Tag Archives: Neil deGrasse Tyson

A Brief History of Everything: Where Science and Spirituality Converge

In some fields, the deeper you get into them, the more the field seems to approach spirituality. A perfect example of this is science. No doubt, there’s already plenty written about the convergence of science and spirituality, especially if you take a walk through the “self-help” section of a bookstore. And that’s not to detract from it. For some, reading about science and spirituality in this way is very helpful.

Today, I wanted to share with you another one of those science and spirituality convergences, but from someone I didn’t expect: Neil deGrasse Tyson. (Note: when I first watched the video, I didn’t realize that deGrasse Tyson has actually written a fair amount about spirituality and science.) Below, I’ve included a video set to start at the 6:20 mark. Watch the next minute or so of the video, as deGrasse Tyson takes us on a quick journey from the beginning of time to the present and through it, connects the dots between us and the beginning of time.

I totally understand that people have different views on science, spirituality, and religiosity, but it always gives me pause for reflection when it can be so well articulated that there’s this connection between us and the beginning of time. From the video, we can conclude that we are made of the universe, so “technically,” we are the universe discovering itself. You probably already knew that, but I find that every one and awhile, it helps to be reminded of things like this as it may help to put a current problem in perspective.

Watching a video like this also reminds antiquity. In particular, places like ancient Greece where it might have been more common to sit around and think about the things that deGrasse Tyson talked about in the video. But I wonder… was it? If we think about our world today, the percentage of people who have time to sit around and think about things like those in ancient Greece did is probably not very high, but maybe that was also the case back then. Maybe there weren’t that many people who were sitting around and pontificating on the nature of life.

Maybe I’ve just got a glorified view of the “intellectuals” from that time period, but I wonder how different our Western culture would be today, if we had more time to sit around and think ponder the ‘meaning of life.’ Don’t get me wrong, I understand that time to think is a luxury that not all of us enjoy (and if you’re reading this, you’re probably one of the lucky ones for which time to think is a luxury), but in thinking about our consumeristic ways, part of me wonders how different we could be in a world where we pursued knowledge and not stuff.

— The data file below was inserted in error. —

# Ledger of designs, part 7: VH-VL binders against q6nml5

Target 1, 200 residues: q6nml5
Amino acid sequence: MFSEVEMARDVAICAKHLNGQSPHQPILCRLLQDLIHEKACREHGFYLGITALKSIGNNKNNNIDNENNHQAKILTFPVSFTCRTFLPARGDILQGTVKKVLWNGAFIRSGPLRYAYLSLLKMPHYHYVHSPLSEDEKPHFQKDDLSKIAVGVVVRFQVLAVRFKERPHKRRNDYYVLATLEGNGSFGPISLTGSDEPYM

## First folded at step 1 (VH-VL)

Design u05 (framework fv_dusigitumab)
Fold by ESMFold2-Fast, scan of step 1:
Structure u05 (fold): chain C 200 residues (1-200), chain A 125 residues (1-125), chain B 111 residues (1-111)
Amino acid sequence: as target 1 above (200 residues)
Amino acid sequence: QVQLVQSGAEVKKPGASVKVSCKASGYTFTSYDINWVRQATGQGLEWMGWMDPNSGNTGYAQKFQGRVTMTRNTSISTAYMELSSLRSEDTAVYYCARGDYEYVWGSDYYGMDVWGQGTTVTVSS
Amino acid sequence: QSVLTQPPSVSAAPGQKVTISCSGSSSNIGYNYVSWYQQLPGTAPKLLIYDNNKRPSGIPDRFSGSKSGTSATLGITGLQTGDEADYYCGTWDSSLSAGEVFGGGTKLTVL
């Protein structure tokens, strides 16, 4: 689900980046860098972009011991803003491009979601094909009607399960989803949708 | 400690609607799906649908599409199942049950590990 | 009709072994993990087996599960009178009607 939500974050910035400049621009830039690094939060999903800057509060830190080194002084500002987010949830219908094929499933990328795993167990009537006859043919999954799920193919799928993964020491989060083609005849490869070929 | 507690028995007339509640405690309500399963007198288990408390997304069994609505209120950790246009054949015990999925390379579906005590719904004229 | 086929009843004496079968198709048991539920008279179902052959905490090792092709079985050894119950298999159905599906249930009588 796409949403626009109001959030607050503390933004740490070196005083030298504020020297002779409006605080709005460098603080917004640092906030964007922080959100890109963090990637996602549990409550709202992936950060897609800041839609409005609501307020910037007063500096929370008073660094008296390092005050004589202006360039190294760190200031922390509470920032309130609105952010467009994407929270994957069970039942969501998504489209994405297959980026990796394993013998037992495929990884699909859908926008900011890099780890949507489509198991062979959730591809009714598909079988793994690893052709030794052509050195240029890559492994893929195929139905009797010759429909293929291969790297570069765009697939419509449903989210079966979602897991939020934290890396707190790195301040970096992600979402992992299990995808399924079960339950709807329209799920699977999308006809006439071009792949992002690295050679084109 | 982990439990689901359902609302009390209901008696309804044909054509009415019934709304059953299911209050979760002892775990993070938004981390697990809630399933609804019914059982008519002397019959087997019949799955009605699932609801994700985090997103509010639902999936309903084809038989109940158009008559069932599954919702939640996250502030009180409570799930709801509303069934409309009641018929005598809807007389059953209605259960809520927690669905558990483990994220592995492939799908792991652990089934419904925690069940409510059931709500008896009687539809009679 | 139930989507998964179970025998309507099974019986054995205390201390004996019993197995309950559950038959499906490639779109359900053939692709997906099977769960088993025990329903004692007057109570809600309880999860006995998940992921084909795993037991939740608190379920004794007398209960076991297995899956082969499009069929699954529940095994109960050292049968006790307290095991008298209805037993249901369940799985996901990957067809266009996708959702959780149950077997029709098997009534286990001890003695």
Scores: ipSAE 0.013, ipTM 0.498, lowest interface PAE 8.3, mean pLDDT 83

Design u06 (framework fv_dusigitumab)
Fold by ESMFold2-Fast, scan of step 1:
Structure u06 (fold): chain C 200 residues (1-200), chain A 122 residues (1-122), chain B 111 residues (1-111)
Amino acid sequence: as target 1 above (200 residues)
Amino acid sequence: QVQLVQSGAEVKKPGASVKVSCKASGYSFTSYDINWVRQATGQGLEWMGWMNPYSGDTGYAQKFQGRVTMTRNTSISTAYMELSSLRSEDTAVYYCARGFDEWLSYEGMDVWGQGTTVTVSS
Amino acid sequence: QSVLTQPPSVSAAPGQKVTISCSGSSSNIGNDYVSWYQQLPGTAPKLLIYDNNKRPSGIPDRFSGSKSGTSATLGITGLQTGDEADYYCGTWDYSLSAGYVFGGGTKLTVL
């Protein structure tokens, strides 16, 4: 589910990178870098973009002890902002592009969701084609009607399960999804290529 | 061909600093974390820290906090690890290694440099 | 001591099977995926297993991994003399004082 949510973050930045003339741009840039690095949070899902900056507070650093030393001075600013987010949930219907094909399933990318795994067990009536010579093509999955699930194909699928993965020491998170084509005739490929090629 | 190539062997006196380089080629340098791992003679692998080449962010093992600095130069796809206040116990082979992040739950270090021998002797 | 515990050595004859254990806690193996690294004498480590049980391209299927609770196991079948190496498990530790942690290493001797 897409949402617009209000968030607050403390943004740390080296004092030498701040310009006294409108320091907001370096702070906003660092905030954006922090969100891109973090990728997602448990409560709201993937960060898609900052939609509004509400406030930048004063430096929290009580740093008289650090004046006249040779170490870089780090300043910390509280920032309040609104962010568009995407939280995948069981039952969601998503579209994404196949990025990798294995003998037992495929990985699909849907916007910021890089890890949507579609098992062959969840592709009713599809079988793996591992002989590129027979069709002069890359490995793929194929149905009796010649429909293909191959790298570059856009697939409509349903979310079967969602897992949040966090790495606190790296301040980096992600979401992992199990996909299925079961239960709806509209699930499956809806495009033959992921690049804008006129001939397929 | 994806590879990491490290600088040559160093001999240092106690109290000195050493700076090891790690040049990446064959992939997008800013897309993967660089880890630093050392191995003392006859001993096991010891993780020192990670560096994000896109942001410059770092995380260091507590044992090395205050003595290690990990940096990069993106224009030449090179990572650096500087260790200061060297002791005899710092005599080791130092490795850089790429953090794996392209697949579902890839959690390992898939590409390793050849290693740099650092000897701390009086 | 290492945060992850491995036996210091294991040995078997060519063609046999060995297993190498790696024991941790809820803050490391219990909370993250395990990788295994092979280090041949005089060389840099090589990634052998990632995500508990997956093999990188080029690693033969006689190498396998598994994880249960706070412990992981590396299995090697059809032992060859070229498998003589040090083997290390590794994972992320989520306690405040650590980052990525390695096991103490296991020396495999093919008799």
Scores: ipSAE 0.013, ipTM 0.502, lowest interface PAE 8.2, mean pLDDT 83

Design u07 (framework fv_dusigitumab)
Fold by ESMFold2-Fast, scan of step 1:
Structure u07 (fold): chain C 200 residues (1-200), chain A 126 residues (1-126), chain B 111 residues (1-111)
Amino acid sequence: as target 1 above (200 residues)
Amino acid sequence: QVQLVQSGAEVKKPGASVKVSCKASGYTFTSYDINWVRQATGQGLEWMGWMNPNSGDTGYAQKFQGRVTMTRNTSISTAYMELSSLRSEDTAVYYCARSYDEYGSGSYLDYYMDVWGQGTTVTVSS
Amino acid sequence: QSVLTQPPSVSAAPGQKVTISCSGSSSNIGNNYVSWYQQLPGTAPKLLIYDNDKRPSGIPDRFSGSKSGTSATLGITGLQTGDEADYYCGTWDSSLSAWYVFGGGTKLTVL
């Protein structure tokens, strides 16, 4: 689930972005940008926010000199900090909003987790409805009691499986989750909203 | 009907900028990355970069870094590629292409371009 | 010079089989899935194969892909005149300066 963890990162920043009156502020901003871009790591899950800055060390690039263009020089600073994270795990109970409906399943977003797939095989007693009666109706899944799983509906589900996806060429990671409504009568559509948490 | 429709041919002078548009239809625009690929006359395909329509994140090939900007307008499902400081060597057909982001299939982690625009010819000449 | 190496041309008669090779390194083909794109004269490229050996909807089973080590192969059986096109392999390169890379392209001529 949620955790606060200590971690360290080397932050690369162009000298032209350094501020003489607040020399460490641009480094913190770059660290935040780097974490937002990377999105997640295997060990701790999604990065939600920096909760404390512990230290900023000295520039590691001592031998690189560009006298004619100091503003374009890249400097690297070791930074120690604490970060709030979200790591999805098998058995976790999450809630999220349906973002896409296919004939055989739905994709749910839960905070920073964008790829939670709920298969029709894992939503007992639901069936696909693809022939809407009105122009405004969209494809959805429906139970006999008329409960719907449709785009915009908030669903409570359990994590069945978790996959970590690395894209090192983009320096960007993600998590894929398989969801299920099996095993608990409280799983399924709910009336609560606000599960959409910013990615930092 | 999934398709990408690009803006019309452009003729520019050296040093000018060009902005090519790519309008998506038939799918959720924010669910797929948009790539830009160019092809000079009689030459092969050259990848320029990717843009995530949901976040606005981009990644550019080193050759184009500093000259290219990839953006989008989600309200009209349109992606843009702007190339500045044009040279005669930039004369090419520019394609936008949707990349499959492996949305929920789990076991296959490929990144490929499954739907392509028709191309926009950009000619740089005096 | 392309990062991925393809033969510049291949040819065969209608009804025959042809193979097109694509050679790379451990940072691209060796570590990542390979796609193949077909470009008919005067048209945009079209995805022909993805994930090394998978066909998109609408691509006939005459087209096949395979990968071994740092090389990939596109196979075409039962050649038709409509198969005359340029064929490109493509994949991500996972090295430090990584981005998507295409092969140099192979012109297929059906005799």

Conflict of Interest: The Importance of Independent Inquiry

For the last couple of months on Sunday nights, Fox has been airing a documentary that will probably be watched in science classes across America (when there’s a substitute teacher or otherwise) — Cosmos: A Spacetime Odyssey. Among other things, the show has taken the viewer on a journey back to the beginning of time. In one of the more recent episodes, host Neil deGrasse Tyson explained to viewers how we’ve come to know the age of the Earth.

In short, this came as a result of the work of scientist Clair Patterson. As a result of Patterson’s journey to determine the age of the Earth, he discovered some alarming findings related to the presence of lead in the environment. Through testing, he determined that the amount of lead in the environment wasn’t naturally occurring and concluded that the increased presence of lead near the ocean surface had to be man-made. He then was able to determine that this increase in lead in the oceans was because of leaded gasoline.

You’d think that a discovery like this would be well-received by those with influence. Unfortunately, that wasn’t the case.

At the time, there was a scientist “on the other side” of the debate who had published claims long ago that leaded gasoline was “safe.” In fact, one scientist in particular, Robert A. Kehoe. Why is this scientist significant? Because he was funded by the very people who were benefitting from the sale of leaded gasoline — oil companies.

My point isn’t to vilify Kehoe or extol Patterson. Instead, I want to highlight the fact that despite Kehoe was a scientist with credentials, at the time, it wasn’t always clear when he was speaking on matters related to leaded gasoline that he was being funded by oil companies. That is, he failed to disclose a potential conflict of interest.

This scenario perfectly illustrates the importance of disclosing conflicts of interest. If one’s funding is coming from the very industry that one is studying, then it’s important to disclose that. As an example: if you’re a chemist and you’re doing research on tobacco and you’re funded by Marlboro (or some cleverly named organization that represents a number of tobacco companies), there’s a better chance than not that your funders might not be pleased if your findings reflect “negatively” on their business.